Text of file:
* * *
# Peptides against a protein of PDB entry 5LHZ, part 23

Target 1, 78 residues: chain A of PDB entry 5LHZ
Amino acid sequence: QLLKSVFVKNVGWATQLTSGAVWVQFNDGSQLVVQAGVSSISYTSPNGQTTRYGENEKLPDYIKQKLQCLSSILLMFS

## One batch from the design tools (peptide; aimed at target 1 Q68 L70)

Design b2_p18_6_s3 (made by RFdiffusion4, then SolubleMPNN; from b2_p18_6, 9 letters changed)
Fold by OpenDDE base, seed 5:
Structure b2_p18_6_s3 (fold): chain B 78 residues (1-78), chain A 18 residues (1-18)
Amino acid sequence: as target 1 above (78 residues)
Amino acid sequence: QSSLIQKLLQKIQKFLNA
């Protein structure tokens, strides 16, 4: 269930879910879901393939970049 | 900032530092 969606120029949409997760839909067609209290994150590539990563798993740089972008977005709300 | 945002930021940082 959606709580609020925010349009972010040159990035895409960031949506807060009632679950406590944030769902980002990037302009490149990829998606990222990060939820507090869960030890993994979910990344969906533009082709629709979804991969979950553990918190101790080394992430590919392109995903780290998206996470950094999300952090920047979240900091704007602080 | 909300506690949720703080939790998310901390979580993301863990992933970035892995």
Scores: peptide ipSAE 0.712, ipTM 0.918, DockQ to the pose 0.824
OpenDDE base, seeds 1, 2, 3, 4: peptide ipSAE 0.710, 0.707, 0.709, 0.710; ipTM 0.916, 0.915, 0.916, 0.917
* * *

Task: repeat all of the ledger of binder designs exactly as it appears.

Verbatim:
# Peptides against a protein of PDB entry 5LHZ, part 23

Target 1, 78 residues: chain A of PDB entry 5LHZ
Amino acid sequence: QLLKSVFVKNVGWATQLTSGAVWVQFNDGSQLVVQAGVSSISYTSPNGQTTRYGENEKLPDYIKQKLQCLSSILLMFS

## One batch from the design tools (peptide; aimed at target 1 Q68 L70)

Design b2_p18_6_s3 (made by RFdiffusion4, then SolubleMPNN; from b2_p18_6, 9 letters changed)
Fold by OpenDDE base, seed 5:
Structure b2_p18_6_s3 (fold): chain B 78 residues (1-78), chain A 18 residues (1-18)
Amino acid sequence: as target 1 above (78 residues)
Amino acid sequence: QSSLIQKLLQKIQKFLNA
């Protein structure tokens, strides 16, 4: 269930879910879901393939970049 | 900032530092 969606120029949409997760839909067609209290994150590539990563798993740089972008977005709300 | 945002930021940082 959606709580609020925010349009972010040159990035895409960031949506807060009632679950406590944030769902980002990037302009490149990829998606990222990060939820507090869960030890993994979910990344969906533009082709629709979804991969979950553990918190101790080394992430590919392109995903780290998206996470950094999300952090920047979240900091704007602080 | 909300506690949720703080939790998310901390979580993301863990992933970035892995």
Scores: peptide ipSAE 0.712, ipTM 0.918, DockQ to the pose 0.824
OpenDDE base, seeds 1, 2, 3, 4: peptide ipSAE 0.710, 0.707, 0.709, 0.710; ipTM 0.916, 0.915, 0.916, 0.917